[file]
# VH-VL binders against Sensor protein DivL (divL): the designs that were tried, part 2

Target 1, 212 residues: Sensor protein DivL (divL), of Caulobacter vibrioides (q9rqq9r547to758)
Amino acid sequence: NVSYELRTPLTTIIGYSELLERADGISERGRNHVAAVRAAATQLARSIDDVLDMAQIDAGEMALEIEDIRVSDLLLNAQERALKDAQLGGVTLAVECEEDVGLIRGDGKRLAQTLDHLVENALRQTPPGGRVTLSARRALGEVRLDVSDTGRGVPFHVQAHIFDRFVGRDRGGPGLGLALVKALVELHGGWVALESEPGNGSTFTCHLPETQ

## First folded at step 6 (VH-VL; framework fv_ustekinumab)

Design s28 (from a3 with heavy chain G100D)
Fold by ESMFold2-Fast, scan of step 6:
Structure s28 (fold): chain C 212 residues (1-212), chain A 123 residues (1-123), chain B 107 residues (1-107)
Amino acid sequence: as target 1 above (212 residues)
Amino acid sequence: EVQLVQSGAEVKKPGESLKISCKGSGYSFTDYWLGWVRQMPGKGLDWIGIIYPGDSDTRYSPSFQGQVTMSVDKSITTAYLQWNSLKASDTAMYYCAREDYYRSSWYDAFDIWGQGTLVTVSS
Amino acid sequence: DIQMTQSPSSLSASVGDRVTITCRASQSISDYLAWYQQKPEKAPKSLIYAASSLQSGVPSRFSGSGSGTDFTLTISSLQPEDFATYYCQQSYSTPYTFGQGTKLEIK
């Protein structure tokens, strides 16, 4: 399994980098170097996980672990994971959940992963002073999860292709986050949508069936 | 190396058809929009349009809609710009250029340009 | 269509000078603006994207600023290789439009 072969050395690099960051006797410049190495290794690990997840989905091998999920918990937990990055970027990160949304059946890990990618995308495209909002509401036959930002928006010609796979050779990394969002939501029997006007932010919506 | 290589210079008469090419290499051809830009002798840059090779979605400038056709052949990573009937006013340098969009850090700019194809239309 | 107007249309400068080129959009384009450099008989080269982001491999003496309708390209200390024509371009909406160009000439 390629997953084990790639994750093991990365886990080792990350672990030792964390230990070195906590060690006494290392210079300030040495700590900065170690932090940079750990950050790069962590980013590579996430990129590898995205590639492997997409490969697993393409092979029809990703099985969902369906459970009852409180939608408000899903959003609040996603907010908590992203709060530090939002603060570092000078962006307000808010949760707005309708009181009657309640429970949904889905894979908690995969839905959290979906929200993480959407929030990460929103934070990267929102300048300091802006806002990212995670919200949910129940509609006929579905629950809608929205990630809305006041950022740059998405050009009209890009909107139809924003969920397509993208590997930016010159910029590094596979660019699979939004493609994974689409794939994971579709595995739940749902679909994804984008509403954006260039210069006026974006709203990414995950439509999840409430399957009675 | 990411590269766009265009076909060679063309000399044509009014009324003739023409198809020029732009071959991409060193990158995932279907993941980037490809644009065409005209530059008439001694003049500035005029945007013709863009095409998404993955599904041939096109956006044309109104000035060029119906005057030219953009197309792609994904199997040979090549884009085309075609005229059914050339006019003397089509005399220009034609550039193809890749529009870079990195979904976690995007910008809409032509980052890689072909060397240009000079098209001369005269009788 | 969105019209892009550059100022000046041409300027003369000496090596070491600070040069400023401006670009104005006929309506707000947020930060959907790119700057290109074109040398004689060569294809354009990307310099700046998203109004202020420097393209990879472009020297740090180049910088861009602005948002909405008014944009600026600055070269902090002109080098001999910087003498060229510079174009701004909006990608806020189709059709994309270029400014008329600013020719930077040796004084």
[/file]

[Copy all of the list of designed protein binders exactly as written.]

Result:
# VH-VL binders against Sensor protein DivL (divL): the designs that were tried, part 2

Target 1, 212 residues: Sensor protein DivL (divL), of Caulobacter vibrioides (q9rqq9r547to758)
Amino acid sequence: NVSYELRTPLTTIIGYSELLERADGISERGRNHVAAVRAAATQLARSIDDVLDMAQIDAGEMALEIEDIRVSDLLLNAQERALKDAQLGGVTLAVECEEDVGLIRGDGKRLAQTLDHLVENALRQTPPGGRVTLSARRALGEVRLDVSDTGRGVPFHVQAHIFDRFVGRDRGGPGLGLALVKALVELHGGWVALESEPGNGSTFTCHLPETQ

## First folded at step 6 (VH-VL; framework fv_ustekinumab)

Design s28 (from a3 with heavy chain G100D)
Fold by ESMFold2-Fast, scan of step 6:
Structure s28 (fold): chain C 212 residues (1-212), chain A 123 residues (1-123), chain B 107 residues (1-107)
Amino acid sequence: as target 1 above (212 residues)
Amino acid sequence: EVQLVQSGAEVKKPGESLKISCKGSGYSFTDYWLGWVRQMPGKGLDWIGIIYPGDSDTRYSPSFQGQVTMSVDKSITTAYLQWNSLKASDTAMYYCAREDYYRSSWYDAFDIWGQGTLVTVSS
Amino acid sequence: DIQMTQSPSSLSASVGDRVTITCRASQSISDYLAWYQQKPEKAPKSLIYAASSLQSGVPSRFSGSGSGTDFTLTISSLQPEDFATYYCQQSYSTPYTFGQGTKLEIK
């Protein structure tokens, strides 16, 4: 399994980098170097996980672990994971959940992963002073999860292709986050949508069936 | 190396058809929009349009809609710009250029340009 | 269509000078603006994207600023290789439009 072969050395690099960051006797410049190495290794690990997840989905091998999920918990937990990055970027990160949304059946890990990618995308495209909002509401036959930002928006010609796979050779990394969002939501029997006007932010919506 | 290589210079008469090419290499051809830009002798840059090779979605400038056709052949990573009937006013340098969009850090700019194809239309 | 107007249309400068080129959009384009450099008989080269982001491999003496309708390209200390024509371009909406160009000439 390629997953084990790639994750093991990365886990080792990350672990030792964390230990070195906590060690006494290392210079300030040495700590900065170690932090940079750990950050790069962590980013590579996430990129590898995205590639492997997409490969697993393409092979029809990703099985969902369906459970009852409180939608408000899903959003609040996603907010908590992203709060530090939002603060570092000078962006307000808010949760707005309708009181009657309640429970949904889905894979908690995969839905959290979906929200993480959407929030990460929103934070990267929102300048300091802006806002990212995670919200949910129940509609006929579905629950809608929205990630809305006041950022740059998405050009009209890009909107139809924003969920397509993208590997930016010159910029590094596979660019699979939004493609994974689409794939994971579709595995739940749902679909994804984008509403954006260039210069006026974006709203990414995950439509999840409430399957009675 | 990411590269766009265009076909060679063309000399044509009014009324003739023409198809020029732009071959991409060193990158995932279907993941980037490809644009065409005209530059008439001694003049500035005029945007013709863009095409998404993955599904041939096109956006044309109104000035060029119906005057030219953009197309792609994904199997040979090549884009085309075609005229059914050339006019003397089509005399220009034609550039193809890749529009870079990195979904976690995007910008809409032509980052890689072909060397240009000079098209001369005269009788 | 969105019209892009550059100022000046041409300027003369000496090596070491600070040069400023401006670009104005006929309506707000947020930060959907790119700057290109074109040398004689060569294809354009990307310099700046998203109004202020420097393209990879472009020297740090180049910088861009602005948002909405008014944009600026600055070269902090002109080098001999910087003498060229510079174009701004909006990608806020189709059709994309270029400014008329600013020719930077040796004084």